Personal loan advantages and disadvantages

Personal loans are a popular way to borrow funds, but are they right for you?

If you need to borrow money, whether to pay for important home improvements, a new car or even to consolidate existing debt, a personal loan could be an option worth exploring.

Personal loans typically let you borrow more than you’d be able to with a credit card, and you repay this amount over a set term in fixed monthly repayments. However, they won’t be the right choice for everyone, so we take a closer look at both the advantages and disadvantages of using a personal loan to see whether they could work for you.

What is a personal loan?

A personal loan enables you to borrow a lump sum of money to be repaid over a set term – typically between 1 and 7 years. You can usually borrow any amount from £1,000 up to £15,000, although some lenders will stretch this to £25,000. The most competitive interest rates tend to be on sums of £7,500 upwards, but you’ll usually need a good credit score to secure the very best deals.

The amount you borrow is then repaid in fixed monthly repayments, making it easier for budgeting purposes. However, this also means you’ll need to ensure you can afford your repayments each month.

Personal loans are also known as unsecured loans, which means they do not need to be secured against an asset such as your home – as a secured loan would be. This means they are lower risk as there is no danger of you losing your home if you are unable to keep up with your repayments.

Pros of personal loans

There are a number of benefits to using a personal loan:

  • Fixed monthly repayments. Your repayments won’t change during the term, which can make it easier if you’re on a budget.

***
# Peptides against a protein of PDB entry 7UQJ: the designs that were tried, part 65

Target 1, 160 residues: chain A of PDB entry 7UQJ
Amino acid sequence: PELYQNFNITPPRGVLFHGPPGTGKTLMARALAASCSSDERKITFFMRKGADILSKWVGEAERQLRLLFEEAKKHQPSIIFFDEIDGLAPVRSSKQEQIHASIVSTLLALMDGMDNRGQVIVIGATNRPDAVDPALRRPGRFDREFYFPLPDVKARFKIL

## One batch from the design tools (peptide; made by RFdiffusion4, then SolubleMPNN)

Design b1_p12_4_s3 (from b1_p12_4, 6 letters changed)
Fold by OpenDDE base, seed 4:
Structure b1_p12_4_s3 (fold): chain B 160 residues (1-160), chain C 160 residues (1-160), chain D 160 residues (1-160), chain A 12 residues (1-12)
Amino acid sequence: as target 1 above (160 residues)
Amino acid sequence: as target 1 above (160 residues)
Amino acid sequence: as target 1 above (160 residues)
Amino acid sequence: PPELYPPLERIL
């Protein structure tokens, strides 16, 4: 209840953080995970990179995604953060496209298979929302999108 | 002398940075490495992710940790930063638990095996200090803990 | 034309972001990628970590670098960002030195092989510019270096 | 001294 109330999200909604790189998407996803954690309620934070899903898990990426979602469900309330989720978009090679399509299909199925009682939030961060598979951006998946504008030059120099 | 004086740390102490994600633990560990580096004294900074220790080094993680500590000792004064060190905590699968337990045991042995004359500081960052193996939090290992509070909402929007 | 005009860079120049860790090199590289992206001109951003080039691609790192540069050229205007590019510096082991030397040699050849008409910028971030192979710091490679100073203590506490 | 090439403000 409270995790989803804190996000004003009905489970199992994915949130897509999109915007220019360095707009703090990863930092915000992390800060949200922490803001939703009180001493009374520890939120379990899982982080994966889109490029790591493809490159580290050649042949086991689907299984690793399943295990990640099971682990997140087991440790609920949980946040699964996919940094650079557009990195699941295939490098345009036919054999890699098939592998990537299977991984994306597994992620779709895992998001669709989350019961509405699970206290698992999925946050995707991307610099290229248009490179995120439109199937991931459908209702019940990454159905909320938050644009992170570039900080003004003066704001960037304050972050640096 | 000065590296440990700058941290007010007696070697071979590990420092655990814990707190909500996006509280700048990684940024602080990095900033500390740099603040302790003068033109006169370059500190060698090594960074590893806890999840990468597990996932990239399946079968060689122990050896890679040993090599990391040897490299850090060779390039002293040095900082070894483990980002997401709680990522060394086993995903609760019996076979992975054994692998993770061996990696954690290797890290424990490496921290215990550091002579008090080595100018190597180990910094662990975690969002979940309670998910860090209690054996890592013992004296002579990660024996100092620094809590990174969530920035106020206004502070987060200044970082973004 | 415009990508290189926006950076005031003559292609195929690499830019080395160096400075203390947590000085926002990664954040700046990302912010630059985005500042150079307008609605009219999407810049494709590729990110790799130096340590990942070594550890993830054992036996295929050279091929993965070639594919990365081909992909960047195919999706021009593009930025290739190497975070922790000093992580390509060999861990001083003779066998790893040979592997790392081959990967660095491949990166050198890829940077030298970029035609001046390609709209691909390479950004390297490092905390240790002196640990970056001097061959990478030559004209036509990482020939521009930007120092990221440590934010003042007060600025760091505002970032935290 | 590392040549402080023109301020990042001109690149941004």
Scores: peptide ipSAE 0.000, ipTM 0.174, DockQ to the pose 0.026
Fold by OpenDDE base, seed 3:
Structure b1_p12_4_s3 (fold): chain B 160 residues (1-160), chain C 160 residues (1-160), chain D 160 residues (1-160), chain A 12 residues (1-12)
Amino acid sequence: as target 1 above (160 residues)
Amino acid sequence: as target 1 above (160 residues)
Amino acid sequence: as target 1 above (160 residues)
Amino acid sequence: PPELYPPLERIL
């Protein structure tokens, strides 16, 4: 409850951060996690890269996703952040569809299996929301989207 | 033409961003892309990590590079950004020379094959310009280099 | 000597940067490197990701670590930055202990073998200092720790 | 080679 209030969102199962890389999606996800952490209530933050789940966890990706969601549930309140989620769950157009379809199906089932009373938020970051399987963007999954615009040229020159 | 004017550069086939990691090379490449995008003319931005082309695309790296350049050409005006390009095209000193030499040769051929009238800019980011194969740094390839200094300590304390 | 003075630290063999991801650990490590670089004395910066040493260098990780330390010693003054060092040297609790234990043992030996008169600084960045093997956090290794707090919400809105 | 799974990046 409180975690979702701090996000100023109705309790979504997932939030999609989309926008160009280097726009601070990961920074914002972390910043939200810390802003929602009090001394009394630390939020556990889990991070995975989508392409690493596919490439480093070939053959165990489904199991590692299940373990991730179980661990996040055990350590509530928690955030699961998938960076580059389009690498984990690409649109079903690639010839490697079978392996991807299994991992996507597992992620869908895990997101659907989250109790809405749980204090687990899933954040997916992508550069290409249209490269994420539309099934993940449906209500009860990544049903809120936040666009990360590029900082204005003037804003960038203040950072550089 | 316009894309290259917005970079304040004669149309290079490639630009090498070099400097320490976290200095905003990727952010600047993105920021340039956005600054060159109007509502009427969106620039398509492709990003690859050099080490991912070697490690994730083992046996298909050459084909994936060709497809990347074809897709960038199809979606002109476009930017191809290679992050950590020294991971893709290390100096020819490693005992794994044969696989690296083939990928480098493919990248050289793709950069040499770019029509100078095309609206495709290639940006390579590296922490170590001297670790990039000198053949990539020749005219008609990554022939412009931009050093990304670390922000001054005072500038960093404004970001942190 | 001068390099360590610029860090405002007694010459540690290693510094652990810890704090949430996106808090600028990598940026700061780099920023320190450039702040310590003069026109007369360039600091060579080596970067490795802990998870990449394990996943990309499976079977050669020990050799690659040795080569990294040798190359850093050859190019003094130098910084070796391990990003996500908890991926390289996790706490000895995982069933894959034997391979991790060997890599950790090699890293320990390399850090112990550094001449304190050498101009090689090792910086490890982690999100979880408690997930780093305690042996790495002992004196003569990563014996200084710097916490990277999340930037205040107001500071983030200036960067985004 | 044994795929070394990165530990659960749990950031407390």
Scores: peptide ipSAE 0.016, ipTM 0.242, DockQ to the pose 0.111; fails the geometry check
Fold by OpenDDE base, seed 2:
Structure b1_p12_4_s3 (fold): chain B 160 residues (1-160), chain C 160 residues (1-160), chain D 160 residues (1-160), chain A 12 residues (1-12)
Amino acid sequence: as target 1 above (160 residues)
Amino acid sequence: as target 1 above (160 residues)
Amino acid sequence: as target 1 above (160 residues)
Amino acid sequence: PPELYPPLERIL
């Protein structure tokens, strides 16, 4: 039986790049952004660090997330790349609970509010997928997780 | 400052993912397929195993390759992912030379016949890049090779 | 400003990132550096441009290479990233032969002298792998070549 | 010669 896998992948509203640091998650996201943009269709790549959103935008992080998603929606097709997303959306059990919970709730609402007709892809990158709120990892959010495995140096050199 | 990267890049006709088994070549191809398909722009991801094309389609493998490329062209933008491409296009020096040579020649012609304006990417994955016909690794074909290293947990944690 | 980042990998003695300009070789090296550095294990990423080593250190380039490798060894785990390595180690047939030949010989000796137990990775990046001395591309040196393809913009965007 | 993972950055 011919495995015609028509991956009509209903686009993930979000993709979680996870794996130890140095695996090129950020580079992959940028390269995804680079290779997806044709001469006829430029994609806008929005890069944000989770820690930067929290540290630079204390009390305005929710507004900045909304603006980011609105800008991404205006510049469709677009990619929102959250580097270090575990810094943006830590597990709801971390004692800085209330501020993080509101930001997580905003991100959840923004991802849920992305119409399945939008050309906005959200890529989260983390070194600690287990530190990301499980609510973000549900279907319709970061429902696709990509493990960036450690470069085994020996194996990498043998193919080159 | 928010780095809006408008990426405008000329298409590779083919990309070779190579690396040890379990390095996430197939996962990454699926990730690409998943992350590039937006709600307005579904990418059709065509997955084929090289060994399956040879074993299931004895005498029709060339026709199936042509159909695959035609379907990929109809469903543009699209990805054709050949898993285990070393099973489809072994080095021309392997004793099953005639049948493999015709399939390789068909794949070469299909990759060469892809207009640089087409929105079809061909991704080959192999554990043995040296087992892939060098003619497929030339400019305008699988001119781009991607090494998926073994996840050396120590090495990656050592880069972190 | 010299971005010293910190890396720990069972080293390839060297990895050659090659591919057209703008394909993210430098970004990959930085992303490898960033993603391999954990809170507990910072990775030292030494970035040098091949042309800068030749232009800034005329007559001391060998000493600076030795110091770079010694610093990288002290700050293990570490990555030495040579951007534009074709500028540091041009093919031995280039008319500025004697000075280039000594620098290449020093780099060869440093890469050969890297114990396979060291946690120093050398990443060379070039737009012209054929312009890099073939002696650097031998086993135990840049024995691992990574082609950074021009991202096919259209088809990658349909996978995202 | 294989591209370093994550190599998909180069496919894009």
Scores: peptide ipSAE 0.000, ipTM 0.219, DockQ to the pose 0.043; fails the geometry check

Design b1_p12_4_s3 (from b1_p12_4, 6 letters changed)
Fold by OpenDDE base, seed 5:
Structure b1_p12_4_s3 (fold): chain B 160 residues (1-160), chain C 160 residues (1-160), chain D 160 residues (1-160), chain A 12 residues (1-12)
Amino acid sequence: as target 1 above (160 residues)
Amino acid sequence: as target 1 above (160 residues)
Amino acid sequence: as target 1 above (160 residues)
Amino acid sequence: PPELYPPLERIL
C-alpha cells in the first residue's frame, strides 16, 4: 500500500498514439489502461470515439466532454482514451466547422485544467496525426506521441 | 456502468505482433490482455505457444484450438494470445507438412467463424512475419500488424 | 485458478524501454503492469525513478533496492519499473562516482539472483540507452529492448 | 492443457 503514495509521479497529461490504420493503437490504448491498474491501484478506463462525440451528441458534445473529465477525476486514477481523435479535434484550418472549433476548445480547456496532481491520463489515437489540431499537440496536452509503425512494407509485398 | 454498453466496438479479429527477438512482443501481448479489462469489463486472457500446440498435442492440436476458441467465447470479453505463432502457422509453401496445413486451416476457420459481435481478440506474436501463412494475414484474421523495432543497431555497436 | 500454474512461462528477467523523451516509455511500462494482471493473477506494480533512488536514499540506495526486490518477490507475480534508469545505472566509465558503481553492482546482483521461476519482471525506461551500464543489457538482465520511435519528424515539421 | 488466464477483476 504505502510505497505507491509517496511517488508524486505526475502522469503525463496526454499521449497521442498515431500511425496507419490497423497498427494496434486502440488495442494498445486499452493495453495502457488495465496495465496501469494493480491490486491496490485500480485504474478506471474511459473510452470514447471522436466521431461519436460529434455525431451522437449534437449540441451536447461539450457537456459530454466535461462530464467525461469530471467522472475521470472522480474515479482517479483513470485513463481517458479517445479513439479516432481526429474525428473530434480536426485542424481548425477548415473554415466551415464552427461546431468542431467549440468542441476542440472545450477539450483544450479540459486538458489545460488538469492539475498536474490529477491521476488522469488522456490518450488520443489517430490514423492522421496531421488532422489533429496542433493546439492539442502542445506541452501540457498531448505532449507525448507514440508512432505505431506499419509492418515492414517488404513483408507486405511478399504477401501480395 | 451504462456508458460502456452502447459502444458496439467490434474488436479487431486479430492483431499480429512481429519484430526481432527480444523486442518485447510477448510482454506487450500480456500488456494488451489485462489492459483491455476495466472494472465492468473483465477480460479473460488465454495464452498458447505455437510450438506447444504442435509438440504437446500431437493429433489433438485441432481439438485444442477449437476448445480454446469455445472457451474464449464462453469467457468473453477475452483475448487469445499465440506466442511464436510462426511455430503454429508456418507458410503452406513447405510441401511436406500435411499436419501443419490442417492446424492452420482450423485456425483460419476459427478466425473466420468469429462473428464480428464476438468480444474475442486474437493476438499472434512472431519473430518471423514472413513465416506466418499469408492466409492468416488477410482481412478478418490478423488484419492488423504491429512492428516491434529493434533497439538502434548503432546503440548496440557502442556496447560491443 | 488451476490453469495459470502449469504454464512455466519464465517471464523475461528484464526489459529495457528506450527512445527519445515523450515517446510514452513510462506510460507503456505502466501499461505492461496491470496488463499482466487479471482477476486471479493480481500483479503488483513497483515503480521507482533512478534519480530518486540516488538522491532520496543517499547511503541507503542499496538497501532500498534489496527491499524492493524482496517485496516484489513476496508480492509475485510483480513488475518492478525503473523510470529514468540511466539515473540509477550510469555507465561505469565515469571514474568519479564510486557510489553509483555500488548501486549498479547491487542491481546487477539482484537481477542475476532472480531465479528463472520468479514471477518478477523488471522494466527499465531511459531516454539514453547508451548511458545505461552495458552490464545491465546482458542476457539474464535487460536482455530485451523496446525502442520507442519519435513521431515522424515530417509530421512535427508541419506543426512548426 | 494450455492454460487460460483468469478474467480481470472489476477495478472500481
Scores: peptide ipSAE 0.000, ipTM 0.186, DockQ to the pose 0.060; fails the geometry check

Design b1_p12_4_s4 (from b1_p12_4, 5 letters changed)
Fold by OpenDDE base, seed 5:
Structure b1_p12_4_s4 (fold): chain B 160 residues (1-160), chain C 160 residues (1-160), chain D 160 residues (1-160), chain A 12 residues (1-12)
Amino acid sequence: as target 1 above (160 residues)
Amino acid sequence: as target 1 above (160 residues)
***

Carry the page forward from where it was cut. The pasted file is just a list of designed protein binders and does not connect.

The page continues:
• Choice of when to repay your loan. You will be able to select the term of your loan (usually between 1 and 7 years) when you apply – the longer the term, the lower your monthly repayments will be but the more you’ll pay in interest overall.
  • Competitive interest rates. Personal loan APRs can be attractive, particularly on sums of £7,500 or more.
  • Option to borrow a larger sum. You’ll typically be able to borrow more than you can with a credit card, which could be useful if you’re paying for expensive home improvements etc.
  • Good for debt consolidation. A personal loan can be a great way to consolidate existing debts into one manageable repayment with one provider. If you choose a loan with a lower interest rate, you’ll save money too.
  • Not tied to any assets. Personal loans are unsecured so you will not need to use an asset such as your home as collateral.

Cons of personal loans

Of course, there are downsides to be aware of too, so you’ll need to weigh these against the benefits:

  • Higher interest rates for smaller sums. If you only need to borrow £2,000 to £3,000, interest rates tend to be less competitive than if you were borrowing £7,500 or more. This could encourage you to take out a larger loan than you need or can afford to repay.
  • Inflexible repayments. Unlike a credit card that lets you pay off a different amount each month, repayments on a personal loan are fixed, which means you’ll need to ensure you can afford to pay this amount each month.
  • You might not get the rate advertised. Loan providers have to offer the advertised annual percentage rate (APR) to at least 51% of successful applicants, but this means the remaining 49% could be offered a higher rate. Higher rates are usually offered to those with lower credit scores, while the best rates are reserved for those with good credit. If you’re unsure of your credit score, you can check yours for free with Finder.
  • Early repayment charges can apply. If you repay your loan early, you might be hit with an early repayment penalty, which could be the equivalent of 1 to 2 months’ worth of interest.
  • No 0% interest offers. Unlike some credit cards, personal loans do not offer any 0% deals, which means you’ll always pay interest.

Frequently asked questions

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